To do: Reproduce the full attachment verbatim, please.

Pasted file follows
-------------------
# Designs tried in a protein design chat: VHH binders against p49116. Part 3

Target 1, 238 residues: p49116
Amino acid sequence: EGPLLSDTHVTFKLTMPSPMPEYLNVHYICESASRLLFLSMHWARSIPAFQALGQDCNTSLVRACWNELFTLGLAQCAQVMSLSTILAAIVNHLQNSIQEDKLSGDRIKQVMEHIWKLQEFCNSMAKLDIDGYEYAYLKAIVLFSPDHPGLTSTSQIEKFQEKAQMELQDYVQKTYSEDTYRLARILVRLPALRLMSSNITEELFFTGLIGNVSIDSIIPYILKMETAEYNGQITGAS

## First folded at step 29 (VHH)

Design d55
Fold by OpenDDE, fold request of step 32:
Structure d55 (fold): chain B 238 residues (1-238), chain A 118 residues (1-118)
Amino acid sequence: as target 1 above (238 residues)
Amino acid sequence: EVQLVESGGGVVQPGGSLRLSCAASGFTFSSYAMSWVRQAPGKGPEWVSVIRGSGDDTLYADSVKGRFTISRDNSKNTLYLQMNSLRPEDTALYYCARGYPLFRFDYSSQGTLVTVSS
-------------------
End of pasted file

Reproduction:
# Designs tried in a protein design chat: VHH binders against p49116. Part 3

Target 1, 238 residues: p49116
Amino acid sequence: EGPLLSDTHVTFKLTMPSPMPEYLNVHYICESASRLLFLSMHWARSIPAFQALGQDCNTSLVRACWNELFTLGLAQCAQVMSLSTILAAIVNHLQNSIQEDKLSGDRIKQVMEHIWKLQEFCNSMAKLDIDGYEYAYLKAIVLFSPDHPGLTSTSQIEKFQEKAQMELQDYVQKTYSEDTYRLARILVRLPALRLMSSNITEELFFTGLIGNVSIDSIIPYILKMETAEYNGQITGAS

## First folded at step 29 (VHH)

Design d55
Fold by OpenDDE, fold request of step 32:
Structure d55 (fold): chain B 238 residues (1-238), chain A 118 residues (1-118)
Amino acid sequence: as target 1 above (238 residues)
Amino acid sequence: EVQLVESGGGVVQPGGSLRLSCAASGFTFSSYAMSWVRQAPGKGPEWVSVIRGSGDDTLYADSVKGRFTISRDNSKNTLYLQMNSLRPEDTALYYCARGYPLFRFDYSSQGTLVTVSS